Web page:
Blog: Why We Run Negative News

I begin every weekday by briefing myself on any news pertinent to career colleges. Sometimes the news is rampant and other times hard to come by. When it's there, it generally fits into one of three categories:

  1. Policy news that affects all sectors of higher education, including career colleges
  2. Acknowledgement of the good we do for the economy and our students. Usually local papers.
  3. Attacks on the entire sector, like the one that ran in The New York Times on Mach 14.

Each time I come across such an attacking, one-sided slam against our sector, I lean back in my chair and sigh. I feel like I’m faced with a lose-lose situation. On one hand, I don’t want to perpetuate a negative image of career colleges. I’d rather nobody read the venomous spew fraught in Peter S. Goodman’s Times article at all.

On the other hand, though, I realize that’s just not a feasible expectation. The fact is, this piece was run in the one of the most widely read, heavily syndicated newspapers in the country. By the time our daily newsletter blasted to readers on the morning of March 15, the piece had already received over 500 comments on the Times web site. On March 16, the article was syndicated to the front page of

We at Career College Central pride ourselves on being “the definitive voice of the career college sector of higher education”. As one of few sources for purely career college-based news, we’ve assumed the responsibility of letting you know what’s out there, whether it’s good news or bad. We feel that we would be doing our readers a disservice by trying to shield them from negative news stories, because ignoring them won’t stop them from being written.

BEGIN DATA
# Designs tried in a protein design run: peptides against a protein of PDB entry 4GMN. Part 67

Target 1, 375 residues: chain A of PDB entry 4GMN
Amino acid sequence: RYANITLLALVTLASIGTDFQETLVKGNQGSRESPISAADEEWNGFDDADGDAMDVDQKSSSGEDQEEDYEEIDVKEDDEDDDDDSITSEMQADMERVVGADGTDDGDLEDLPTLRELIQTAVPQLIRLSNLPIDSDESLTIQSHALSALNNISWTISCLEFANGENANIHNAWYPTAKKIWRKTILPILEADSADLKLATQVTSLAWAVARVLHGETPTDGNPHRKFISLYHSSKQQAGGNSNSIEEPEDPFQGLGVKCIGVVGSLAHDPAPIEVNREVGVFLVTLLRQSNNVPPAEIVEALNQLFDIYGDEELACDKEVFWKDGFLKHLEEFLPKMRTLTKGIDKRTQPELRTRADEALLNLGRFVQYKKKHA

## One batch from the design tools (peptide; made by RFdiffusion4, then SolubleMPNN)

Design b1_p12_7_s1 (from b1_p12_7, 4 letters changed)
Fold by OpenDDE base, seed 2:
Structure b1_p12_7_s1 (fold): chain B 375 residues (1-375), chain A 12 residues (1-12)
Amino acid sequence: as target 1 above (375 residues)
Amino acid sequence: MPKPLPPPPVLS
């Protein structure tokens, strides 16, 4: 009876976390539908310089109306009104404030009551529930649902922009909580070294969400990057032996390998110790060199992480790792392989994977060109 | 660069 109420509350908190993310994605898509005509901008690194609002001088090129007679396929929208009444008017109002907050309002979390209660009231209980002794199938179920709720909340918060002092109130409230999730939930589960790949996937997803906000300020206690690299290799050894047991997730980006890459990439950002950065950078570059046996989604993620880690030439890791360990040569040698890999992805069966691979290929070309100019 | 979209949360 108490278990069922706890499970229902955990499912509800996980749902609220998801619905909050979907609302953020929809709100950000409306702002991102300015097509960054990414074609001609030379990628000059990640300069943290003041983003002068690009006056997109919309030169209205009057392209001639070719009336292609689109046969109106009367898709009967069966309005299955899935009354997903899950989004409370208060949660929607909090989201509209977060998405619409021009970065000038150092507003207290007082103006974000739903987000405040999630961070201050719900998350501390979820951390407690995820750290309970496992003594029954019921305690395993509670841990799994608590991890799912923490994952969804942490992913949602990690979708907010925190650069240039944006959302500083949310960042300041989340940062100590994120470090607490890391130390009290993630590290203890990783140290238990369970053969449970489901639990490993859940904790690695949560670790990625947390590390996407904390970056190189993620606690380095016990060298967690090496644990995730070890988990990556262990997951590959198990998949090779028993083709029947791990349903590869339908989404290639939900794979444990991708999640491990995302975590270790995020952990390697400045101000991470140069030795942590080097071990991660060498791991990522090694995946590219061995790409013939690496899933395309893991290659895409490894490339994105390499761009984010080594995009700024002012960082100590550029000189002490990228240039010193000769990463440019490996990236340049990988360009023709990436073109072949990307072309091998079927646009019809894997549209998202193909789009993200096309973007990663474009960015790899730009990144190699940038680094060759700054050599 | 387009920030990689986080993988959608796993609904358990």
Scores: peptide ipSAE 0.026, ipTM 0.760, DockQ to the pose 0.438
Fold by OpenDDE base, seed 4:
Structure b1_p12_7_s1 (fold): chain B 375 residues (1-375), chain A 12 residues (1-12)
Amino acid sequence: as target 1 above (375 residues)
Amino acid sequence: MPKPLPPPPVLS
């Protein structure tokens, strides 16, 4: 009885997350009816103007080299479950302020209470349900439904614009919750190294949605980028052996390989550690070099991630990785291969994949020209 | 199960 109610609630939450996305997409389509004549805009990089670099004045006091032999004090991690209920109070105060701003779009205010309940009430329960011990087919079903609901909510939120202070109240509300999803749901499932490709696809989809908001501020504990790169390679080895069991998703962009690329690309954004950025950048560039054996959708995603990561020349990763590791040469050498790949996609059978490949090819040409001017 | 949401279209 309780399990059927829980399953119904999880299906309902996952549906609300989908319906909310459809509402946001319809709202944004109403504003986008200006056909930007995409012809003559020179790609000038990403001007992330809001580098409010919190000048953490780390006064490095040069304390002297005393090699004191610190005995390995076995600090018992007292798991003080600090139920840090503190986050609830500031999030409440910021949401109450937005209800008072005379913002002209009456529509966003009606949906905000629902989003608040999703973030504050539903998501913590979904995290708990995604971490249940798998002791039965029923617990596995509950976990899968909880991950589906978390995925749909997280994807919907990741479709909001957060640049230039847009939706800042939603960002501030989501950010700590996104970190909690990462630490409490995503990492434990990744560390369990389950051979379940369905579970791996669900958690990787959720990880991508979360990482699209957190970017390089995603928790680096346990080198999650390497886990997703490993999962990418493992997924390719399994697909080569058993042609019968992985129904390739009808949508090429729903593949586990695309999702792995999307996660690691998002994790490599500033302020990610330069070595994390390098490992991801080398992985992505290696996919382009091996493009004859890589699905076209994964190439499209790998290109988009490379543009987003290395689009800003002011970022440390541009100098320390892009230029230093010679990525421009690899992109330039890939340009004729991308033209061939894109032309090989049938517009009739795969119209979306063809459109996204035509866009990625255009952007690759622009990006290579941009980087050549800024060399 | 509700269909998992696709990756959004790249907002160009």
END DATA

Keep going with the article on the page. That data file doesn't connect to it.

Only by making our supporters aware of what’s being said can we fight back appropriately, as the Career College Association and countless others have already done. Only by recognizing the initial assail can we provide a forum for the well-researched, respectful rebuttals that our readers construct. And only by adding our comments to the hundreds of others can we hope that articles like Goodman’s will begin to lose credibility.

It’s not easy for Career College Central to publish negative views of our sector, but we do believe it’s necessary. We hope you understand that by re-publishing articles like Goodman’s, we aren’t trying to perpetuate negativity about the for-profit sector, but trying to counteract the extreme bias shown by such unnecessary, one-sided journalism. Only through awareness can we begin to fight back.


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